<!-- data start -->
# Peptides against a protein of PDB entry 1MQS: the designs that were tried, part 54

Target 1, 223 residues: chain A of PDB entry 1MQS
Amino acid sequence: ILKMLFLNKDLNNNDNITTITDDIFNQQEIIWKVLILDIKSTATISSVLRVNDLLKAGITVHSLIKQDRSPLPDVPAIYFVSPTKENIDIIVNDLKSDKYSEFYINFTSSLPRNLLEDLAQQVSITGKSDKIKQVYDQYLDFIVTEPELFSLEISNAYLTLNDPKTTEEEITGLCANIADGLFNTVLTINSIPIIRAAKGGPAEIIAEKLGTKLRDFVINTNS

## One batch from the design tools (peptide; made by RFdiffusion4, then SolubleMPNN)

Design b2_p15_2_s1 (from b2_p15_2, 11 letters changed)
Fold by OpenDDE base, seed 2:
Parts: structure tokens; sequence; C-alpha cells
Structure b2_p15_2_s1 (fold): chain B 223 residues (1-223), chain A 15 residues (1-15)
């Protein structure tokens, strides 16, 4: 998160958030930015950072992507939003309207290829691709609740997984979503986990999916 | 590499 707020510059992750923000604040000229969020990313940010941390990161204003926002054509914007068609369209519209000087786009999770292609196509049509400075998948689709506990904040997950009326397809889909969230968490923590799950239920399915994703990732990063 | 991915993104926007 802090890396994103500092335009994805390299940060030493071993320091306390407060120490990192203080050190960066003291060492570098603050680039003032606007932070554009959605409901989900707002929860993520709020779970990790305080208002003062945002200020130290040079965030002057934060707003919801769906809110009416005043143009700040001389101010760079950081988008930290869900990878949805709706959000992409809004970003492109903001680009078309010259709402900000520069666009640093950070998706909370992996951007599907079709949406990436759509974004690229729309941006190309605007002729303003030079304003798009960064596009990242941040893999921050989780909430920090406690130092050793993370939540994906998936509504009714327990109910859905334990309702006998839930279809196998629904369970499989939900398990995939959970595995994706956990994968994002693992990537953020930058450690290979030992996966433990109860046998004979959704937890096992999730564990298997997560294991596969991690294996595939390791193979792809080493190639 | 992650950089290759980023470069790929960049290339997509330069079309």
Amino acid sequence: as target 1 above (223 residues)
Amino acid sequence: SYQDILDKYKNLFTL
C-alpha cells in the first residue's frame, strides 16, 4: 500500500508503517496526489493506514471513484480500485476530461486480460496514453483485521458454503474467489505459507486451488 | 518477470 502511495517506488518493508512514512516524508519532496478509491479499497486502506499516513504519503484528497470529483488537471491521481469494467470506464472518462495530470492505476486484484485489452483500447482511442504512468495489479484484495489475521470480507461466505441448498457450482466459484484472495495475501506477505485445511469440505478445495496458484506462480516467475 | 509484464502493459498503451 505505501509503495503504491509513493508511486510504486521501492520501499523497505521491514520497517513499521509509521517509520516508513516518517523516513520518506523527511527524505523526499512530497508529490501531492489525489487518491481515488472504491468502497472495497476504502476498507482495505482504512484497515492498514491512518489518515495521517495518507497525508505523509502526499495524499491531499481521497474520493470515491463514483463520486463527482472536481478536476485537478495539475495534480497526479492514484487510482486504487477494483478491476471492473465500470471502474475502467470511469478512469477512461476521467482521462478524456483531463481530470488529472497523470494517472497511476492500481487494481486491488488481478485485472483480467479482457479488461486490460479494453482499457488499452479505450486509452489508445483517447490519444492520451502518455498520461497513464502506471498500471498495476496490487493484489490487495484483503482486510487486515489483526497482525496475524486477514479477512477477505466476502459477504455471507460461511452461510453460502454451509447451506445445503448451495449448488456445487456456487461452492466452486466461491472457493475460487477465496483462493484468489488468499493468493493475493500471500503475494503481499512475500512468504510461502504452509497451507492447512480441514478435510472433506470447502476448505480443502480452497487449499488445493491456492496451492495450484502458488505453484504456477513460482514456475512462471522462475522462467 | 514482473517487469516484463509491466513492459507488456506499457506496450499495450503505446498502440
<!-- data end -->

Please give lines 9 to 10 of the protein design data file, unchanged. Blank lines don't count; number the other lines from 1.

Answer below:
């Protein structure tokens, strides 16, 4: 998160958030930015950072992507939003309207290829691709609740997984979503986990999916 | 590499 707020510059992750923000604040000229969020990313940010941390990161204003926002054509914007068609369209519209000087786009999770292609196509049509400075998948689709506990904040997950009326397809889909969230968490923590799950239920399915994703990732990063 | 991915993104926007 802090890396994103500092335009994805390299940060030493071993320091306390407060120490990192203080050190960066003291060492570098603050680039003032606007932070554009959605409901989900707002929860993520709020779970990790305080208002003062945002200020130290040079965030002057934060707003919801769906809110009416005043143009700040001389101010760079950081988008930290869900990878949805709706959000992409809004970003492109903001680009078309010259709402900000520069666009640093950070998706909370992996951007599907079709949406990436759509974004690229729309941006190309605007002729303003030079304003798009960064596009990242941040893999921050989780909430920090406690130092050793993370939540994906998936509504009714327990109910859905334990309702006998839930279809196998629904369970499989939900398990995939959970595995994706956990994968994002693992990537953020930058450690290979030992996966433990109860046998004979959704937890096992999730564990298997997560294991596969991690294996595939390791193979792809080493190639 | 992650950089290759980023470069790929960049290339997509330069079309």
Amino acid sequence: as target 1 above (223 residues)